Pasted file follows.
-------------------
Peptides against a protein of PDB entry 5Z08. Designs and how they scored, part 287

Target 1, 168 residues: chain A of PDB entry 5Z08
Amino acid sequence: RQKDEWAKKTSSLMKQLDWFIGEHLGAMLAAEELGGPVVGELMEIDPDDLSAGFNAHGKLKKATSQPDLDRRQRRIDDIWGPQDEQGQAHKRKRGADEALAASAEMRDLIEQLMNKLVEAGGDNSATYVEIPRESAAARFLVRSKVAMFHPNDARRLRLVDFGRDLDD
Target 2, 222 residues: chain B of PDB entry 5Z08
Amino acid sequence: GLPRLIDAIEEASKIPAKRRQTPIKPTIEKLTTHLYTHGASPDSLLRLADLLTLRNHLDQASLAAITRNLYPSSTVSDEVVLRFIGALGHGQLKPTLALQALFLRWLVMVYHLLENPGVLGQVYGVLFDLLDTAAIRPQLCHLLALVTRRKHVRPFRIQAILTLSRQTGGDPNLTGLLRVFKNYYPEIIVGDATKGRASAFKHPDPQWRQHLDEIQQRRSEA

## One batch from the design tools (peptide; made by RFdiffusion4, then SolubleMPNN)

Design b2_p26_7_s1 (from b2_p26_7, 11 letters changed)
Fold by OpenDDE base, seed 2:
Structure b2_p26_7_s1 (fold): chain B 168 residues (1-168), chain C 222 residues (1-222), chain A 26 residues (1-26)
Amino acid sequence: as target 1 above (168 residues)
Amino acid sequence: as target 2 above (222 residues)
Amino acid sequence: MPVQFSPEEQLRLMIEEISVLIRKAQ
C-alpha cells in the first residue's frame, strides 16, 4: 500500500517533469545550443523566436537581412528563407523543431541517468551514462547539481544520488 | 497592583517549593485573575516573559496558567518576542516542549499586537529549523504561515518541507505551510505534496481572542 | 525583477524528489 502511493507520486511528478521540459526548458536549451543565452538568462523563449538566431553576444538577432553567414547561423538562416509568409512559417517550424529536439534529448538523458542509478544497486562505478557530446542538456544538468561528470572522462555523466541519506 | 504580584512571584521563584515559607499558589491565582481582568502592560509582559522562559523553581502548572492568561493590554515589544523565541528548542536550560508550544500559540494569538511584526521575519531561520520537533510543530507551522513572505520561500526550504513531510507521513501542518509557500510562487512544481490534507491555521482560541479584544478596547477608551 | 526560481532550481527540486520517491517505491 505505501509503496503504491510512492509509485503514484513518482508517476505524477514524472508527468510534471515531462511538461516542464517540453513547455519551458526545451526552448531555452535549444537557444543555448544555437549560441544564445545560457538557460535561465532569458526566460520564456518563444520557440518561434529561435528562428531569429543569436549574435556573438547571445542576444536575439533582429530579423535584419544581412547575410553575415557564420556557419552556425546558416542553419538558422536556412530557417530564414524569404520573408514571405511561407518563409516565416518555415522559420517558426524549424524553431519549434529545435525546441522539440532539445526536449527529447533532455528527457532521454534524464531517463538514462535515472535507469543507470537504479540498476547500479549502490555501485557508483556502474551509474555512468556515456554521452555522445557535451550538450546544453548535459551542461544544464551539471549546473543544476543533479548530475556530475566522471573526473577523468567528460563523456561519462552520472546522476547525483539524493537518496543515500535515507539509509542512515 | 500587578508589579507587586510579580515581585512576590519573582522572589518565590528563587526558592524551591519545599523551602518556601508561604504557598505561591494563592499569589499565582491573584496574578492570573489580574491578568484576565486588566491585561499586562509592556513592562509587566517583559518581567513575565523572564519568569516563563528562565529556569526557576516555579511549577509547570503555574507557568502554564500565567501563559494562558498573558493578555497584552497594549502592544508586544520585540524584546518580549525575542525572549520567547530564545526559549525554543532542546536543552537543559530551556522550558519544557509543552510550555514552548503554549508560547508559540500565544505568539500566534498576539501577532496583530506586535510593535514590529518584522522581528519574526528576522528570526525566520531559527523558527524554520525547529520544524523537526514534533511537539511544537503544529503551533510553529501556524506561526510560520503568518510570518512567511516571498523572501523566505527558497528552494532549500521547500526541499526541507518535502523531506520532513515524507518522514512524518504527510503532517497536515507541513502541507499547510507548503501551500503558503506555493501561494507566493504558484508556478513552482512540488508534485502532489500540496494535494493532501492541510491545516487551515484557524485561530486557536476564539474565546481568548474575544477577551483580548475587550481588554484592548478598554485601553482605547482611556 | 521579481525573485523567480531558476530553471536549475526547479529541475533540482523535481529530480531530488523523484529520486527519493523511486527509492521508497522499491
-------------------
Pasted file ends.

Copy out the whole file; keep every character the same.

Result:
Peptides against a protein of PDB entry 5Z08. Designs and how they scored, part 287

Target 1, 168 residues: chain A of PDB entry 5Z08
Amino acid sequence: RQKDEWAKKTSSLMKQLDWFIGEHLGAMLAAEELGGPVVGELMEIDPDDLSAGFNAHGKLKKATSQPDLDRRQRRIDDIWGPQDEQGQAHKRKRGADEALAASAEMRDLIEQLMNKLVEAGGDNSATYVEIPRESAAARFLVRSKVAMFHPNDARRLRLVDFGRDLDD
Target 2, 222 residues: chain B of PDB entry 5Z08
Amino acid sequence: GLPRLIDAIEEASKIPAKRRQTPIKPTIEKLTTHLYTHGASPDSLLRLADLLTLRNHLDQASLAAITRNLYPSSTVSDEVVLRFIGALGHGQLKPTLALQALFLRWLVMVYHLLENPGVLGQVYGVLFDLLDTAAIRPQLCHLLALVTRRKHVRPFRIQAILTLSRQTGGDPNLTGLLRVFKNYYPEIIVGDATKGRASAFKHPDPQWRQHLDEIQQRRSEA

## One batch from the design tools (peptide; made by RFdiffusion4, then SolubleMPNN)

Design b2_p26_7_s1 (from b2_p26_7, 11 letters changed)
Fold by OpenDDE base, seed 2:
Structure b2_p26_7_s1 (fold): chain B 168 residues (1-168), chain C 222 residues (1-222), chain A 26 residues (1-26)
Amino acid sequence: as target 1 above (168 residues)
Amino acid sequence: as target 2 above (222 residues)
Amino acid sequence: MPVQFSPEEQLRLMIEEISVLIRKAQ
C-alpha cells in the first residue's frame, strides 16, 4: 500500500517533469545550443523566436537581412528563407523543431541517468551514462547539481544520488 | 497592583517549593485573575516573559496558567518576542516542549499586537529549523504561515518541507505551510505534496481572542 | 525583477524528489 502511493507520486511528478521540459526548458536549451543565452538568462523563449538566431553576444538577432553567414547561423538562416509568409512559417517550424529536439534529448538523458542509478544497486562505478557530446542538456544538468561528470572522462555523466541519506 | 504580584512571584521563584515559607499558589491565582481582568502592560509582559522562559523553581502548572492568561493590554515589544523565541528548542536550560508550544500559540494569538511584526521575519531561520520537533510543530507551522513572505520561500526550504513531510507521513501542518509557500510562487512544481490534507491555521482560541479584544478596547477608551 | 526560481532550481527540486520517491517505491 505505501509503496503504491510512492509509485503514484513518482508517476505524477514524472508527468510534471515531462511538461516542464517540453513547455519551458526545451526552448531555452535549444537557444543555448544555437549560441544564445545560457538557460535561465532569458526566460520564456518563444520557440518561434529561435528562428531569429543569436549574435556573438547571445542576444536575439533582429530579423535584419544581412547575410553575415557564420556557419552556425546558416542553419538558422536556412530557417530564414524569404520573408514571405511561407518563409516565416518555415522559420517558426524549424524553431519549434529545435525546441522539440532539445526536449527529447533532455528527457532521454534524464531517463538514462535515472535507469543507470537504479540498476547500479549502490555501485557508483556502474551509474555512468556515456554521452555522445557535451550538450546544453548535459551542461544544464551539471549546473543544476543533479548530475556530475566522471573526473577523468567528460563523456561519462552520472546522476547525483539524493537518496543515500535515507539509509542512515 | 500587578508589579507587586510579580515581585512576590519573582522572589518565590528563587526558592524551591519545599523551602518556601508561604504557598505561591494563592499569589499565582491573584496574578492570573489580574491578568484576565486588566491585561499586562509592556513592562509587566517583559518581567513575565523572564519568569516563563528562565529556569526557576516555579511549577509547570503555574507557568502554564500565567501563559494562558498573558493578555497584552497594549502592544508586544520585540524584546518580549525575542525572549520567547530564545526559549525554543532542546536543552537543559530551556522550558519544557509543552510550555514552548503554549508560547508559540500565544505568539500566534498576539501577532496583530506586535510593535514590529518584522522581528519574526528576522528570526525566520531559527523558527524554520525547529520544524523537526514534533511537539511544537503544529503551533510553529501556524506561526510560520503568518510570518512567511516571498523572501523566505527558497528552494532549500521547500526541499526541507518535502523531506520532513515524507518522514512524518504527510503532517497536515507541513502541507499547510507548503501551500503558503506555493501561494507566493504558484508556478513552482512540488508534485502532489500540496494535494493532501492541510491545516487551515484557524485561530486557536476564539474565546481568548474575544477577551483580548475587550481588554484592548478598554485601553482605547482611556 | 521579481525573485523567480531558476530553471536549475526547479529541475533540482523535481529530480531530488523523484529520486527519493523511486527509492521508497522499491